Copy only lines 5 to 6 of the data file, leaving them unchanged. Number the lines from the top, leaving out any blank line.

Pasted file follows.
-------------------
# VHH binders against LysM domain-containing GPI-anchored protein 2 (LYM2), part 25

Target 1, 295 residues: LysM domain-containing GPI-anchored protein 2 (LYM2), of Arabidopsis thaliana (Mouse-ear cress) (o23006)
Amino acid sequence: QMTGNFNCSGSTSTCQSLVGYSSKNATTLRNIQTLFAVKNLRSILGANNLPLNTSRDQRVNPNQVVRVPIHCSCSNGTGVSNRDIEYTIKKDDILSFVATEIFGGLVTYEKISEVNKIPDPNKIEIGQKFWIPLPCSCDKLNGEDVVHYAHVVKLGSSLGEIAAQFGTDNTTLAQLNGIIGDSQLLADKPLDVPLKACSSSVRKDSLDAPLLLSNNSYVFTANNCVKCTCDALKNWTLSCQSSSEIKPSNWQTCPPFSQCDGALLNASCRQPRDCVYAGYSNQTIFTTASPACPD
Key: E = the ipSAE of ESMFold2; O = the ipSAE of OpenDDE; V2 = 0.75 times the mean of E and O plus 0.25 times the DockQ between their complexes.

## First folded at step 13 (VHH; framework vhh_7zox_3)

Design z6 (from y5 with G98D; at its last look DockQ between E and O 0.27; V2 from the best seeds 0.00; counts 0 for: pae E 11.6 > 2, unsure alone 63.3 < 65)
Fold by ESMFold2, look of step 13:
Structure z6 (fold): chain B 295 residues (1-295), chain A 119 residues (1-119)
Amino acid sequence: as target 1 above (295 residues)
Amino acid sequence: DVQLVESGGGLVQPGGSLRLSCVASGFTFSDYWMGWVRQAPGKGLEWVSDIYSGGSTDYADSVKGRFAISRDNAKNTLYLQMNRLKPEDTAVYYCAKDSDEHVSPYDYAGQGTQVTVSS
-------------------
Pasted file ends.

## First folded at step 13 (VHH; framework vhh_7zox_3)

Design z6 (from y5 with G98D; at its last look DockQ between E and O 0.27; V2 from the best seeds 0.00; counts 0 for: pae E 11.6 > 2, unsure alone 63.3 < 65)